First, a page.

Tuesday, December 10, 2013

No Peeking

In lieu of This Week's Sneak Peek, I offer a cartoon I drew in September of 1989. The speaker in the cartoon is South African Prime Minister F. W. deKlerk, making an announcement after months of police beatings of anti-apartheid demonstrators.
As the world celebrates the life of Nelson Mandela, it's striking to read educators and others remarking that students and young adults today do not know anything about him. And yet, trying to think back for an analogous case for my generation, I suppose some of my high school classmates had heard of the 1956 uprising in Hungary, but very few would have been able to identify Imre Nagy.

I went to college during a time when there were loud calls for colleges and university to divest from South Africa over its apartheid policies -- a hot-button issue at the time. The Soweto riots made headlines around the world, as did the death in police custody of Stephen Biko. America joined a wave of nations imposing sanctions against South Africa in 1986 only after the U.S. Congress overrode Ronald Reagan's veto.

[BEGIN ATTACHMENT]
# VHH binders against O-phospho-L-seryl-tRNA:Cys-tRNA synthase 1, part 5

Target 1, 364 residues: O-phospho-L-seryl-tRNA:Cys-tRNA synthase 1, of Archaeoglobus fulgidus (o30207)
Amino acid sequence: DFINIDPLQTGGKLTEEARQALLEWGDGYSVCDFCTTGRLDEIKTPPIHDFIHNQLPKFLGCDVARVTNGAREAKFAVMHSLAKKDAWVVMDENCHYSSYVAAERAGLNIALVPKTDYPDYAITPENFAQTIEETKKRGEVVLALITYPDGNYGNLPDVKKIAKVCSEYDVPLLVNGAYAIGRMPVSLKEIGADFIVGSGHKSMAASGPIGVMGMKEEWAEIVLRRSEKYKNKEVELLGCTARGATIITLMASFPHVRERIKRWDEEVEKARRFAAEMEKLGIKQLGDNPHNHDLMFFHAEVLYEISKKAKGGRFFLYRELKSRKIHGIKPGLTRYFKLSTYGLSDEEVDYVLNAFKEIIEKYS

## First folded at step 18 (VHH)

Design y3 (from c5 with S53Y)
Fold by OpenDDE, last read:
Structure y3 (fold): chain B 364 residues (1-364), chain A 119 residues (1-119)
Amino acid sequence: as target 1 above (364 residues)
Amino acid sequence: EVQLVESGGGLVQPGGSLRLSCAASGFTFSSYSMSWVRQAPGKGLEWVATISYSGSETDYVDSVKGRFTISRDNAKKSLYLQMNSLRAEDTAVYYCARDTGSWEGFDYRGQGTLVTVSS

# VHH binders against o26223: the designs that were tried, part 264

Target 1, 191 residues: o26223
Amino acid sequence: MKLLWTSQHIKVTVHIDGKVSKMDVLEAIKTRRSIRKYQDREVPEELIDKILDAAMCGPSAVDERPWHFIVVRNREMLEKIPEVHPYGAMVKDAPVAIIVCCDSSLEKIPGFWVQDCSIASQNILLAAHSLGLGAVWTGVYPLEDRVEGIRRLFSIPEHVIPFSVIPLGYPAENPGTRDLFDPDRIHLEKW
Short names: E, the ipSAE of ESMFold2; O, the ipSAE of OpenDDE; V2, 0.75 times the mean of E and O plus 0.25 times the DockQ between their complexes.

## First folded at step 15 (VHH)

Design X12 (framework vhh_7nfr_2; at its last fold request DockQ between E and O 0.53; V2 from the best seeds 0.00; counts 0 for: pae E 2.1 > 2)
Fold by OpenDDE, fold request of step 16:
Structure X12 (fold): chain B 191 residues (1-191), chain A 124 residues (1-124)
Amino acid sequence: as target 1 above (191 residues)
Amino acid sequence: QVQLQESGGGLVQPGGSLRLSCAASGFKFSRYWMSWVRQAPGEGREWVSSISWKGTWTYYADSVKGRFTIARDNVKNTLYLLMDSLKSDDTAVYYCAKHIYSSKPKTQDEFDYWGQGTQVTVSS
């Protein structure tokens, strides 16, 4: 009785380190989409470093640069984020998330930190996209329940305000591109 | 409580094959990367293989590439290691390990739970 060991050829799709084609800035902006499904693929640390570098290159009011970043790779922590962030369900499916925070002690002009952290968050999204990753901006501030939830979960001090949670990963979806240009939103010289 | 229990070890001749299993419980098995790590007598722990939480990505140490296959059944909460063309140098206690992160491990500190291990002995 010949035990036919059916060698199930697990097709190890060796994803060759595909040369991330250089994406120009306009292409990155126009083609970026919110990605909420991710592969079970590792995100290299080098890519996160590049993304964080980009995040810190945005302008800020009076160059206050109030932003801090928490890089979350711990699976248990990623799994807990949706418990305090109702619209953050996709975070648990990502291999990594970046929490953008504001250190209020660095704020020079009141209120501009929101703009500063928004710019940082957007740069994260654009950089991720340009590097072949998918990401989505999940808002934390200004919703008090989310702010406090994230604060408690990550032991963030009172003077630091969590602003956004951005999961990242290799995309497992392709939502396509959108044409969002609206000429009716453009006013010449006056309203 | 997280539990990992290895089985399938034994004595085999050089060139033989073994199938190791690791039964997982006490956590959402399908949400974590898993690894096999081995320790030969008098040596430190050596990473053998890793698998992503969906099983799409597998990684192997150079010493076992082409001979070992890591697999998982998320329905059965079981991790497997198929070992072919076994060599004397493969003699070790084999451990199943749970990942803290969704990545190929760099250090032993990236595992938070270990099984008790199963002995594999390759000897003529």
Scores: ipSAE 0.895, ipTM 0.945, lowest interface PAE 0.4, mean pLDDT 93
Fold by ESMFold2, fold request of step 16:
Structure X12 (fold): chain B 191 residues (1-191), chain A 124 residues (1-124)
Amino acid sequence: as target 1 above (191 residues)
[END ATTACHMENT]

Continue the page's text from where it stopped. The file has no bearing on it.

The first cartoon I ever drew about South Africa was inspired by the film "Last Grave at Dimbaza" in 1975 or so. I no longer have the cartoon, which showed an armed white South African in pith helmet and safari gear using a dug grave as a warfare trench. I later discovered that Milwaukee Journal cartoonist Bill Sanders had drawn pretty much the exact same cartoon a few months earlier.

In spite of that sketchbook caricature of Nelson Mandela that I posted the other day -- drawn somewhere around the time that he was released from prison after 27 years -- I don't appear to have drawn him in any cartoons for publication at the time.

No comments:

Post a Comment